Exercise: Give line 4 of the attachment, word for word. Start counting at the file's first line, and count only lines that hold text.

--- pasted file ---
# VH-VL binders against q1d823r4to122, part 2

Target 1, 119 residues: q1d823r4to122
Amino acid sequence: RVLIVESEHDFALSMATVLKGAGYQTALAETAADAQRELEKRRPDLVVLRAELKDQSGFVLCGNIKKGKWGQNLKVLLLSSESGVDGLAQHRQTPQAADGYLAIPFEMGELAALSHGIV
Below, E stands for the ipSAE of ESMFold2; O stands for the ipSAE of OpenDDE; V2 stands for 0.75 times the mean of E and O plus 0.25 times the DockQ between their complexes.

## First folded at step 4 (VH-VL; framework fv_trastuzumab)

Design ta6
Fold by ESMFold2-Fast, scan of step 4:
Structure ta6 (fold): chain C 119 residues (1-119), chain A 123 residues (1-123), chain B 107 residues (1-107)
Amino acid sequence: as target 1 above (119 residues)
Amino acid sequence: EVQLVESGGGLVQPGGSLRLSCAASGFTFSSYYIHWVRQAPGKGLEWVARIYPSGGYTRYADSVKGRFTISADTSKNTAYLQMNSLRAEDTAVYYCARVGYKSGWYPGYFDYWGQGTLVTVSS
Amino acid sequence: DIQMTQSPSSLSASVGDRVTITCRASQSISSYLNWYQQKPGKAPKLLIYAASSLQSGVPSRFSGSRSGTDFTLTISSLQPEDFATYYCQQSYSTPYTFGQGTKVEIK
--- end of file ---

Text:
Below, E stands for the ipSAE of ESMFold2; O stands for the ipSAE of OpenDDE; V2 stands for 0.75 times the mean of E and O plus 0.25 times the DockQ between their complexes.